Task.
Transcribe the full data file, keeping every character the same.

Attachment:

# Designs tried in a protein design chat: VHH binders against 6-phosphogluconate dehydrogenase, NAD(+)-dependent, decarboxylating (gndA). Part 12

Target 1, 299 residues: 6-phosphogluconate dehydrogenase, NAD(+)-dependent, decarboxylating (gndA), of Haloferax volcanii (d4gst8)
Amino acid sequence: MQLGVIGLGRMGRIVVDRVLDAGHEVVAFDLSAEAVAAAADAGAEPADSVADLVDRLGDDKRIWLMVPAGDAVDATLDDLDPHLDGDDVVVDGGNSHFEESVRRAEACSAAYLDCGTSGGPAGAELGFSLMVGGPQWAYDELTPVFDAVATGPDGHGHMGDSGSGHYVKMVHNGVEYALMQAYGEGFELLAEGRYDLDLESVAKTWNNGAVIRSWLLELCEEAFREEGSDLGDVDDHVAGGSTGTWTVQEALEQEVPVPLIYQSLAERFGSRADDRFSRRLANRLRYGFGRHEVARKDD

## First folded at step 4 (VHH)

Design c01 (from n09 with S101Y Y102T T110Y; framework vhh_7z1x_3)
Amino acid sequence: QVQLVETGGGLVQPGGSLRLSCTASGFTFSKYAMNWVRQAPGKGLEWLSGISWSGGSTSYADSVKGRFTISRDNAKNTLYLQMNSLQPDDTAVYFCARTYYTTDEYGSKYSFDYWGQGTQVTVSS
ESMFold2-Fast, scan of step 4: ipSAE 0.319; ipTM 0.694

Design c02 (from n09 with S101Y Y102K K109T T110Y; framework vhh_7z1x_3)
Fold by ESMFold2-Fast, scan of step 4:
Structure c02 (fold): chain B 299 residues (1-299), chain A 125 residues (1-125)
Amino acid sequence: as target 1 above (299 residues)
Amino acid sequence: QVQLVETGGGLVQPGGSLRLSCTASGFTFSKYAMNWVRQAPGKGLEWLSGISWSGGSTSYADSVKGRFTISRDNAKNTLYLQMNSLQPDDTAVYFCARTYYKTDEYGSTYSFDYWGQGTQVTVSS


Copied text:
# Designs tried in a protein design chat: VHH binders against 6-phosphogluconate dehydrogenase, NAD(+)-dependent, decarboxylating (gndA). Part 12

Target 1, 299 residues: 6-phosphogluconate dehydrogenase, NAD(+)-dependent, decarboxylating (gndA), of Haloferax volcanii (d4gst8)
Amino acid sequence: MQLGVIGLGRMGRIVVDRVLDAGHEVVAFDLSAEAVAAAADAGAEPADSVADLVDRLGDDKRIWLMVPAGDAVDATLDDLDPHLDGDDVVVDGGNSHFEESVRRAEACSAAYLDCGTSGGPAGAELGFSLMVGGPQWAYDELTPVFDAVATGPDGHGHMGDSGSGHYVKMVHNGVEYALMQAYGEGFELLAEGRYDLDLESVAKTWNNGAVIRSWLLELCEEAFREEGSDLGDVDDHVAGGSTGTWTVQEALEQEVPVPLIYQSLAERFGSRADDRFSRRLANRLRYGFGRHEVARKDD

## First folded at step 4 (VHH)

Design c01 (from n09 with S101Y Y102T T110Y; framework vhh_7z1x_3)
Amino acid sequence: QVQLVETGGGLVQPGGSLRLSCTASGFTFSKYAMNWVRQAPGKGLEWLSGISWSGGSTSYADSVKGRFTISRDNAKNTLYLQMNSLQPDDTAVYFCARTYYTTDEYGSKYSFDYWGQGTQVTVSS
ESMFold2-Fast, scan of step 4: ipSAE 0.319; ipTM 0.694

Design c02 (from n09 with S101Y Y102K K109T T110Y; framework vhh_7z1x_3)
Fold by ESMFold2-Fast, scan of step 4:
Structure c02 (fold): chain B 299 residues (1-299), chain A 125 residues (1-125)
Amino acid sequence: as target 1 above (299 residues)
Amino acid sequence: QVQLVETGGGLVQPGGSLRLSCTASGFTFSKYAMNWVRQAPGKGLEWLSGISWSGGSTSYADSVKGRFTISRDNAKNTLYLQMNSLQPDDTAVYFCARTYYKTDEYGSTYSFDYWGQGTQVTVSS